Last week, we made generally available the latest release of Rackspace Private Cloud powered by OpenStack.
Version 12.2 is a fast follow to versions 12.0 and 12.1, released in April, and a product of many hours of engineering work and rigorous testing. The Rackspace Private Cloud team focused heavily on addressing requirements from our enterprise customers around stability and security.
As OpenStack gains further foothold, not only among tech startups but within more traditional companies such as financial institutions and retail firms, requirements like stability and security become ever more critical.
Testing for Enterprise Readiness
Central to creating an enterprise ready OpenStack cloud is our commitment to rigorous testing. Rackspace, of course, has more experience with this than any other OpenStack provider. The lessons learned from continually testing the world’s largest OpenStack public cloud inform our private cloud testing process. Our testing process is also refined by years operating some of the world’s largest OpenStack private clouds.
Some details on how we tested RPC v12.2 may be illustrative.
The process began with RPC Engineering taking the upstream OpenStack code and working with the community to test and to fix bugs to get to a stable release. We continue testing with the stable release, filing and tracking bugs and submitting bug fixes. As part of our testing process, we leverage OpenStack projects like Rally and Tempest to execute 1,000+ test cases against RPC v12.2 release candidates. Only when a release candidate has satisfactorily passed that testing process are we then ready to make it generally available to our customers.
Because our testing process is so rigorous, and because we must ensure any release of RPC is fully operational as a managed service, Rackspace will at times take a bit longer to roll out a release after the community has made the latest stable release available. This ensures our customers are successful when we deploy and run the latest version of Rackspace Private Cloud on their behalf.
Liberty was the 12th release of OpenStack by the community and made available last October. Having completed the testing process outlined above, Rackspace has now made this release available for customers in RPC v12.2. This means RPC customer receive the benefits of important bug fixes in Liberty, along with improved management and scalability. And it’s all backed by Rackspace Managed Services Support.
Invariably, any new OpenStack release and RPC brings up questions regarding upgradability. Upgrading from one major OpenStack release to another has always been a challenge. In the early days, “upgrading” OpenStack meant deploying a new cloud and migrating all instances and workloads.
Understanding that this is unacceptable for most customers, Rackspace has developed an architecture that upgrades our customer non-disruptively from one release to another, including upgrading from RPC v11.x based on Kilo to RPC v12.2 based on Liberty.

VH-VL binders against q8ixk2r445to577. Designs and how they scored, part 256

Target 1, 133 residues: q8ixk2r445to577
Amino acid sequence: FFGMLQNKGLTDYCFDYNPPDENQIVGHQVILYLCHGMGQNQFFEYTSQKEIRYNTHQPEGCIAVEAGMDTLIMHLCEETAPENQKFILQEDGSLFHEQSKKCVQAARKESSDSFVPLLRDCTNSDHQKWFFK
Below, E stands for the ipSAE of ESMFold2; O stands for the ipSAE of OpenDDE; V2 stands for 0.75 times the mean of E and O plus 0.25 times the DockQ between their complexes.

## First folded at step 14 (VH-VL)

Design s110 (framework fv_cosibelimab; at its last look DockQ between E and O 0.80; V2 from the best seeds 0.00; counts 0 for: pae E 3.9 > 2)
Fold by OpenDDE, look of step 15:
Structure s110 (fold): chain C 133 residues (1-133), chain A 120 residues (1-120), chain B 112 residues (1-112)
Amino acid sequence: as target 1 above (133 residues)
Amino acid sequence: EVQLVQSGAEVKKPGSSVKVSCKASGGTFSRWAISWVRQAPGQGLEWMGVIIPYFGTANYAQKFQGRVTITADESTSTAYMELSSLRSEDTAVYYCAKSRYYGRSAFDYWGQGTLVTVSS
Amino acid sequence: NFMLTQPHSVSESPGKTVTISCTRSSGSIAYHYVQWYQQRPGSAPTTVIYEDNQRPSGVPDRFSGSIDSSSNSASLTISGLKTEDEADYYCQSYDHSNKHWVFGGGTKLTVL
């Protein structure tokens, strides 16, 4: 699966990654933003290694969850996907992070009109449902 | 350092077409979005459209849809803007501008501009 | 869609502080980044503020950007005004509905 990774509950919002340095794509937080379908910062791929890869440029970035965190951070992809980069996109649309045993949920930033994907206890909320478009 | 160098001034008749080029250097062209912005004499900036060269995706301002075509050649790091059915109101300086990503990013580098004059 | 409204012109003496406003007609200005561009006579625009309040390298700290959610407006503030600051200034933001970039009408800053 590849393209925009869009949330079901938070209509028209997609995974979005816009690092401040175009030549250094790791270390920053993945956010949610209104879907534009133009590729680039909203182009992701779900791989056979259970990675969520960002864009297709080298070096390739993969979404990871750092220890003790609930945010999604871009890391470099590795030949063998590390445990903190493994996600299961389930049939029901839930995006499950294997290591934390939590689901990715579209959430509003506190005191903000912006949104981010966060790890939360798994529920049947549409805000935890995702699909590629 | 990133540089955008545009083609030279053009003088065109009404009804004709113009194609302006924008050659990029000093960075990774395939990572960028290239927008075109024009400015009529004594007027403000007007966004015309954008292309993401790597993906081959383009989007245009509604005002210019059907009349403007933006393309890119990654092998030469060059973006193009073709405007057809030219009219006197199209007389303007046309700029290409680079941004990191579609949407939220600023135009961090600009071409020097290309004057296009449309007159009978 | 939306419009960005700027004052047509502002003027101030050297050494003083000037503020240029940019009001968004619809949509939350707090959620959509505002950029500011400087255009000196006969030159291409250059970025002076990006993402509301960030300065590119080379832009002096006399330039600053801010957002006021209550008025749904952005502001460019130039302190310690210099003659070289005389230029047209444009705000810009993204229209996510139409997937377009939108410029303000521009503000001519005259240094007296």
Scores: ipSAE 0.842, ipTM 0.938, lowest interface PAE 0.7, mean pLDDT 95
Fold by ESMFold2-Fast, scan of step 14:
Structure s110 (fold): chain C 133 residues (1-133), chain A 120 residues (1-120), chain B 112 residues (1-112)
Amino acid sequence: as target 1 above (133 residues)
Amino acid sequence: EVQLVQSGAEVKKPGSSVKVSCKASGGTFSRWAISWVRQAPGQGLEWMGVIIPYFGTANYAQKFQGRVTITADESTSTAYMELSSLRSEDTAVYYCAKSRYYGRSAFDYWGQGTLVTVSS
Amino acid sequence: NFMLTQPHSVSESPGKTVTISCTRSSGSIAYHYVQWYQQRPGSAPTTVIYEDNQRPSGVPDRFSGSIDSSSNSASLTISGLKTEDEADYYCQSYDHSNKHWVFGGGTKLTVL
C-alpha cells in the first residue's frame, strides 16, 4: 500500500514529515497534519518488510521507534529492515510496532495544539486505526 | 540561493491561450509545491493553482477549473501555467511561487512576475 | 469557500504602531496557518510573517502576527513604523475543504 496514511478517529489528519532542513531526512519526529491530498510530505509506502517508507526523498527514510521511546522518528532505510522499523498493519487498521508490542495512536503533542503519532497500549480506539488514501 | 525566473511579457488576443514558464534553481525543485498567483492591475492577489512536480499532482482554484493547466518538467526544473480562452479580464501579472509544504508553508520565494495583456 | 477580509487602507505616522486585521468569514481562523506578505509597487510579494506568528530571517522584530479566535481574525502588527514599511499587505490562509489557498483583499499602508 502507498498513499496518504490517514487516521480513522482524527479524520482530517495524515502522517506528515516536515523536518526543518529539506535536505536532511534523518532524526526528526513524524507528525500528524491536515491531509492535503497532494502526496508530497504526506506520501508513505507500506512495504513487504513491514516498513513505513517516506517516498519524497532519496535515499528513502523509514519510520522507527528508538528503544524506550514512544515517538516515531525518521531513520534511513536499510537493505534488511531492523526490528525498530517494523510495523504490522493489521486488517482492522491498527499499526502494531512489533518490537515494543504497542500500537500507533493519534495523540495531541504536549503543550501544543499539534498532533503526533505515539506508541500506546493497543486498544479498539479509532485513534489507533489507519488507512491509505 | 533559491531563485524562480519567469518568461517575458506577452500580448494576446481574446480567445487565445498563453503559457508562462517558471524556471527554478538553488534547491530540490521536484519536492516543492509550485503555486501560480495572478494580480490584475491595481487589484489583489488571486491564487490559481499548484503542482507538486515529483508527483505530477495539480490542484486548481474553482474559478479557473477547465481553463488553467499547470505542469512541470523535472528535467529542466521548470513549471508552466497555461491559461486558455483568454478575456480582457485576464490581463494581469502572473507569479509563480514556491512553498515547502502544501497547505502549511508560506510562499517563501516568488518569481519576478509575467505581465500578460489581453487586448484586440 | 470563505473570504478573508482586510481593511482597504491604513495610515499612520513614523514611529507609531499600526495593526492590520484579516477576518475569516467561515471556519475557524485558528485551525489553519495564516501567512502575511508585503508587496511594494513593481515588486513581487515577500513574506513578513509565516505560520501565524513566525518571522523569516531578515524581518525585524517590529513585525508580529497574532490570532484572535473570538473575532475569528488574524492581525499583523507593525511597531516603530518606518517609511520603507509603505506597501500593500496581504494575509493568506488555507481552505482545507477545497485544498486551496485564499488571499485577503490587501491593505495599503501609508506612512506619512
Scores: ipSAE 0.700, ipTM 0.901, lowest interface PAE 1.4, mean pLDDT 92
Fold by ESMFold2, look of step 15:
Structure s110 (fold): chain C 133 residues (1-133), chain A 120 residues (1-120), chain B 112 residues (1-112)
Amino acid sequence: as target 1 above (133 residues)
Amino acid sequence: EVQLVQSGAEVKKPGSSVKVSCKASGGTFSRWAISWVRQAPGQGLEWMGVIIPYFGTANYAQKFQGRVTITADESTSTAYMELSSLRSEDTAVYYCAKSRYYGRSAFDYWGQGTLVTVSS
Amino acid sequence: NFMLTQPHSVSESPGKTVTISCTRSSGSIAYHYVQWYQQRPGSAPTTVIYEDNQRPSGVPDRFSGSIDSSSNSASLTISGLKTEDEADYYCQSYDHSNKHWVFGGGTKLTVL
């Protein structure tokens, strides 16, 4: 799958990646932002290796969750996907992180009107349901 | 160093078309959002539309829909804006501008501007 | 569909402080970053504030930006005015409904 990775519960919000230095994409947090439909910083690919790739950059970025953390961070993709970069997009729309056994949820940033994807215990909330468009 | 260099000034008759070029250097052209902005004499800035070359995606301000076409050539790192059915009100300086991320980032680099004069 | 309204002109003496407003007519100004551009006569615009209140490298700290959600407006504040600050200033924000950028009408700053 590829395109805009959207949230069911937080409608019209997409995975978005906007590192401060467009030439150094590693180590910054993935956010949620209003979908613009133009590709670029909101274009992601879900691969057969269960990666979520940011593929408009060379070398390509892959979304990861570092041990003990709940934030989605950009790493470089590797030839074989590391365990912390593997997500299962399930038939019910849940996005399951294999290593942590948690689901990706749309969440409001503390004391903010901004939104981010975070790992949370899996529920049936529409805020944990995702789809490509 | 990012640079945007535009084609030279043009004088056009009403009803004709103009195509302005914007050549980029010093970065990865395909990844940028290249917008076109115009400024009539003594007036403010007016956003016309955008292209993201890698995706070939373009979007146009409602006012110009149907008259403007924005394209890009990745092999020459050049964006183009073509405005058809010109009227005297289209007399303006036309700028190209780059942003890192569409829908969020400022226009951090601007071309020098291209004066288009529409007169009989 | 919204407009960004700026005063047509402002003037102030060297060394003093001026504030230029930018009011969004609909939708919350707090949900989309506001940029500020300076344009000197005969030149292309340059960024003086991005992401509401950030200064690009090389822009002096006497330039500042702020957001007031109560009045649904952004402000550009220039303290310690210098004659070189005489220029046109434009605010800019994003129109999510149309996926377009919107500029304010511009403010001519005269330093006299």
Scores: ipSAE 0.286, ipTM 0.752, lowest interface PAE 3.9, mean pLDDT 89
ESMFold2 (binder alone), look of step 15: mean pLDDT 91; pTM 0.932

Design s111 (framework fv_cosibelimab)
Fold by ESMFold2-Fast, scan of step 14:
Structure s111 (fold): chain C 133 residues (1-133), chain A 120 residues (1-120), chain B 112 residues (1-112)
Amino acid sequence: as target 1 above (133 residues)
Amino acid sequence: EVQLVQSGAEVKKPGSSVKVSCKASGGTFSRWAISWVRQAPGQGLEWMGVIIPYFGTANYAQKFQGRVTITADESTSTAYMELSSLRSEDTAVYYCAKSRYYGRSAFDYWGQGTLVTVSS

It should be no surprise that security is at or near the top of the list of requirements for any enterprise. Security testing has always been part of what Rackspace does to make RPC enterprise ready. We’ve taken this further in v12.2 by encapsulating the recommended practices for hardening an OpenStack cloud and automating the process of applying these practices to a Rackspace Private Cloud.
This is done by extending the work Rackspace has been doing in the OpenStack-Ansible project and creating a new openstack-ansible-security role that can be applied to any OpenStack cloud deployed using OpenStack-Ansible. Since RPC leverages OpenStack-Ansible, our customers immediately have access to this new capability.
This new role applies a number of security hardening configurations to the Ubuntu operating system RPC runs on, and locks down some common services that previously might have created security gaps. The security role conforms to the federal Security Technical Implementation Guide and is useful for customers who need to meet compliance standards, such as the Payment Card Industry Data Security.
Load Balancer as a Service
One of the most requested OpenStack services has been Load Balancer as a Service, which allows tenants to provision their own software load balancers. Rackspace is making LBaaS available to our customers in RPC v12.2 as a technical preview. This means LBaaS is enabled for customers and they are free to use it.
However, for a number of reasons, including the lack of high availability and certain scalability limits, we do not advise our customers to use LBaaS for workloads that require the load balancer to be highly available and/or need to scale their workloads.
Since high availability and scale are typical requirements for production workloads, we advise customers to use the hardware load balancers that come with every RPC implementation for that purpose. We believe, however, there is value for customers to have access to LBaaS as a technical preview in certain test/dev environments, and so that they can become familiar with the LBaaS APIs. In a future release, we will provide full support for LBaaS, when it is ready, using the same APIs that are available as part of the technical preview.
Rackspace Private Cloud v12.2 is an important release for customers for the stability and security hardening we provide to OpenStack. V12.2 also give customers an opportunity to begin mapping out how they may use application enabling features such as LBaaS, Heat orchestration, and auto-scaling. Throughout July, we will be publishing content to help users better understand RPC and how to use it to enable their businesses.
To read more about RPC v12.2, please go to our Rackspace Document site.